1 strip each red, orange, yellow and green bell pepper*, finely chopped
2 tablespoons flour
1/2 teaspoon salt
1/4 teaspoon paprika
teeny pinch of cayenne pepper
1/2 cup cream
1/4 cup breadcrumbs
melted butter

Place the fish in a very shallow baking dish and cover with milk. Soak for an hour then bake for 30 minutes in a 350-degree Fahrenheit oven. Flake the fish and strain the remaining milk into a measuring cup. Top it with enough milk to make 1/2 cup.

In a medium saucepan over medium heat, melt the butter then sauté the shallot and peppers for 5 minutes, turning down heat if vegetables threaten to start browning. Stir in the flour, salt, paprika and cayenne pepper. Slowly add the 1/2 cup milk and the cream, stirring the entire time. Bring to a boil and add the fish. Divide between two oven-safe dishes.

Top each dish with 2 tablespoons breadcrumbs then sprinkle with melted butter. Brown under the broiler and serve immediately.

Serves 2

Adapted from The Boston Cooking School Cook Book

*I bought a package of mixed bell pepper strips already prepared from the grocery store.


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If you've never tried smoked fish, this recipe is a good place to start. Making the béchamel can be a bit tricky if you've never tried it before, but you can't mess up prepping the fish. Plus, the shallot and bell peppers have a nice freshness. Nevertheless, Epicurean Finnan Haddie is a rich, heavy dish. I'd definitely recommend a light side (such as Belgian Endive) to go with it. Also, Sauvignon Blanc goes really well with it.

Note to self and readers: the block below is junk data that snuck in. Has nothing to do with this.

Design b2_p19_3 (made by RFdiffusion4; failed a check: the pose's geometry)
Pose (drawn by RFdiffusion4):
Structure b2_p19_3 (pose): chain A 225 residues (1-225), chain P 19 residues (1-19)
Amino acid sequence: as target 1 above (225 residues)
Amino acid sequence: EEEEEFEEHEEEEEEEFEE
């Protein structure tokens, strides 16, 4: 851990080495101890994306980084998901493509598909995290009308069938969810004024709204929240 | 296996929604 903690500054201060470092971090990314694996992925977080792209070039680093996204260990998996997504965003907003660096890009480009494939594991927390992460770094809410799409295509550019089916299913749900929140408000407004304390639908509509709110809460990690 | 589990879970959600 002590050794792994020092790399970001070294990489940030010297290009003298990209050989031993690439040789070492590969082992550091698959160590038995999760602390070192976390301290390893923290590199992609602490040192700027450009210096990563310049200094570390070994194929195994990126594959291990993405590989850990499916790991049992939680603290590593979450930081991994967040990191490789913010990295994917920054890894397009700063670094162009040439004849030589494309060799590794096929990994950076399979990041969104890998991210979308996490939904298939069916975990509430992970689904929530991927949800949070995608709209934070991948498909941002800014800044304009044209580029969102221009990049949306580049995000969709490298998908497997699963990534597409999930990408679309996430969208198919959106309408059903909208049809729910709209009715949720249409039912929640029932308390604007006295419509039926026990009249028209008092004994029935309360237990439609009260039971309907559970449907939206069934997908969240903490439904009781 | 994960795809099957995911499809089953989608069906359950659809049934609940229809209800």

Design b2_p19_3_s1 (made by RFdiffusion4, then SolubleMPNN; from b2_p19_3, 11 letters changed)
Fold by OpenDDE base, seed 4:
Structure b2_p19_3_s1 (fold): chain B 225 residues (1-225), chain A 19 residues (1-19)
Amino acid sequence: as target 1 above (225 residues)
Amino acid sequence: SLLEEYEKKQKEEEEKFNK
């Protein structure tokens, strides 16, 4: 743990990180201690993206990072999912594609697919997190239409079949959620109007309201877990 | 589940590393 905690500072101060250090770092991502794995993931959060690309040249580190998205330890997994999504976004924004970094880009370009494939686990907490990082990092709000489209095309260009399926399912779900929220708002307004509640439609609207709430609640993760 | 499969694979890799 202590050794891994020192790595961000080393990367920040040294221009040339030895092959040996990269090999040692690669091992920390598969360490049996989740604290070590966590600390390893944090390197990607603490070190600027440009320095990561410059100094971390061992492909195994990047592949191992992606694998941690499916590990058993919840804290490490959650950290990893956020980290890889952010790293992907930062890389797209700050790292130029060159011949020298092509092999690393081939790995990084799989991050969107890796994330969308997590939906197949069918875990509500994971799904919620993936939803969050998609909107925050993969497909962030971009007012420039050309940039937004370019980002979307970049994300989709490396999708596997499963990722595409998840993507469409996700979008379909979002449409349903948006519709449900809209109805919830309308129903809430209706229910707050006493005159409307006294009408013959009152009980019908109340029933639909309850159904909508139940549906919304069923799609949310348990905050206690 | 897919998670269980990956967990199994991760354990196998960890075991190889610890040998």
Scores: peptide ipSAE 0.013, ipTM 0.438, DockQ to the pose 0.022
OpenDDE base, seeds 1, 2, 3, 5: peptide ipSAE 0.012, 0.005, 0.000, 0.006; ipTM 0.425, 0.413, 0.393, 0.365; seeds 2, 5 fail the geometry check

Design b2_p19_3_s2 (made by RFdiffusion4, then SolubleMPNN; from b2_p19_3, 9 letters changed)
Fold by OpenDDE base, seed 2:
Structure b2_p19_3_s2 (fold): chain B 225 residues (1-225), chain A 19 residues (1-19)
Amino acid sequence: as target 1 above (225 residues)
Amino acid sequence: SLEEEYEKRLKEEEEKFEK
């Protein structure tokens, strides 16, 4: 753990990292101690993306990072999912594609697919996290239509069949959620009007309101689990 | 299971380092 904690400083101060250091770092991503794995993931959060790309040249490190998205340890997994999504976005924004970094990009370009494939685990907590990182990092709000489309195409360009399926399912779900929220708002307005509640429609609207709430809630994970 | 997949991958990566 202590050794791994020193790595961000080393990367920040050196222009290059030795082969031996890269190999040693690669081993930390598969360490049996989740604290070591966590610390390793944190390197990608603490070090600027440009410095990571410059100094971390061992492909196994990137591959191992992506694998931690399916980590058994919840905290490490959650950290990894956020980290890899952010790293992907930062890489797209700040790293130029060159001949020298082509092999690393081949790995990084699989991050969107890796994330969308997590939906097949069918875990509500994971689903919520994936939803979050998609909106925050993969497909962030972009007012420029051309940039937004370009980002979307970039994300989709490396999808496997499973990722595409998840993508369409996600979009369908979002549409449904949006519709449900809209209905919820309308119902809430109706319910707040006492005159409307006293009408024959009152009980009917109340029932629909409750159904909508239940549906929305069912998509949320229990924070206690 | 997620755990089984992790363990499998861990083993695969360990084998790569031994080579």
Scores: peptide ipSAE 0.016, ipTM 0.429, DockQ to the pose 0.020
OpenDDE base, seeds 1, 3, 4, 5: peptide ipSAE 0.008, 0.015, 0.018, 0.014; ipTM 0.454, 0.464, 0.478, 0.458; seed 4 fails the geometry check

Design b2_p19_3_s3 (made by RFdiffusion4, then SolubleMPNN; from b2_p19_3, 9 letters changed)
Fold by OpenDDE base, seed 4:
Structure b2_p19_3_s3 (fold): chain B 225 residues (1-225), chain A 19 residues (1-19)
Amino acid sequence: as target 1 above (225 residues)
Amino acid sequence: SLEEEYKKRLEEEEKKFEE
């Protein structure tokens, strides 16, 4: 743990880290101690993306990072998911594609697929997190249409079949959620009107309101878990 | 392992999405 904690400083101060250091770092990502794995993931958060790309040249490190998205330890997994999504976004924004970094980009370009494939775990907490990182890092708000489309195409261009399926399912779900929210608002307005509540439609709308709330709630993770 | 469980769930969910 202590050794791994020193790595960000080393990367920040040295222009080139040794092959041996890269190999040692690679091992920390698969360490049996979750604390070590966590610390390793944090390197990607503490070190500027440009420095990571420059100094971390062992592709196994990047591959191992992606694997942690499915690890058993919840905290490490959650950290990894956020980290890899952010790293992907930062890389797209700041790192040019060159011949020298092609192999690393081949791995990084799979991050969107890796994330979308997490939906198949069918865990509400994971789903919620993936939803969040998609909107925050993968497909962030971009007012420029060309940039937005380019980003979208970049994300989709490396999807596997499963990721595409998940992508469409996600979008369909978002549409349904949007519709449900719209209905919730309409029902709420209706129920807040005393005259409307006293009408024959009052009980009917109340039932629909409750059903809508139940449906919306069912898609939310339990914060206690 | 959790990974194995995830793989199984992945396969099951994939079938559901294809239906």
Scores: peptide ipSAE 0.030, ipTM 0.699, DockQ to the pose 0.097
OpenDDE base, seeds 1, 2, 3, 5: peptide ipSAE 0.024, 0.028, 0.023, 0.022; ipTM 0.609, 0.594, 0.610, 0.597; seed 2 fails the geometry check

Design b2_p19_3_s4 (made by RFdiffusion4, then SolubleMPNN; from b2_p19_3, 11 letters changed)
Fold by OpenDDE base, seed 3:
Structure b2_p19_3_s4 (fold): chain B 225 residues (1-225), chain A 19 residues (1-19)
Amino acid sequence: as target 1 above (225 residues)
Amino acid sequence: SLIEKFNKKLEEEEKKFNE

We enjoyed a nice slice of Chocolate Devil's Food Cake with Almond White Fudge Frosting. The recipe will be in Monday's post. There's also a Devil's Food Cake recipe here.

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8 comments:

  1. I have fond memories of watching The Lady Vanishes years ago at my grandmother's house. It's such a fun movie! That salad sounds so good right now.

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  2. LOVE The Lady Vanishes and I really enjoyed a live play production of The 39 Steps I saw. Now, to try these dishes!!!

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  3. Sounds like a great night, dinner and a movie! I just love the style-- fashion and hair of these old films. How did they do it?? I'm sitting here in a headband and sweatpants, oy....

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  4. Your timing is so perfect, Lauren! My son and I were just discussing a Hitchcock movie marathon since he's only seen The Birds. I am so excited since I love his films, and your menu sounds divine. Thank you for the inspiration!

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  5. holy moly macaroni, I want to eat at your house! I've always been curious about that fish dish, and I've always been afraid -- this makes me feel less afraid!!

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  6. It all sounds good to me, Lauren. I LOVE endive. If only it weren't so expensive I'd eat it every day. :)

    I also love THE 39 STEPS and THE LADY VANISHES. SABOTAGE, not so much because I could never see Bob Cummings as a leading man.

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  7. Oops, mixed up SABOTAGE with another film. I LOVE this movie especially the 'bus scene' - heartbreaking and tense and so typically Hitchcock. Or what would become typical later. :)

    Sorry for the goof.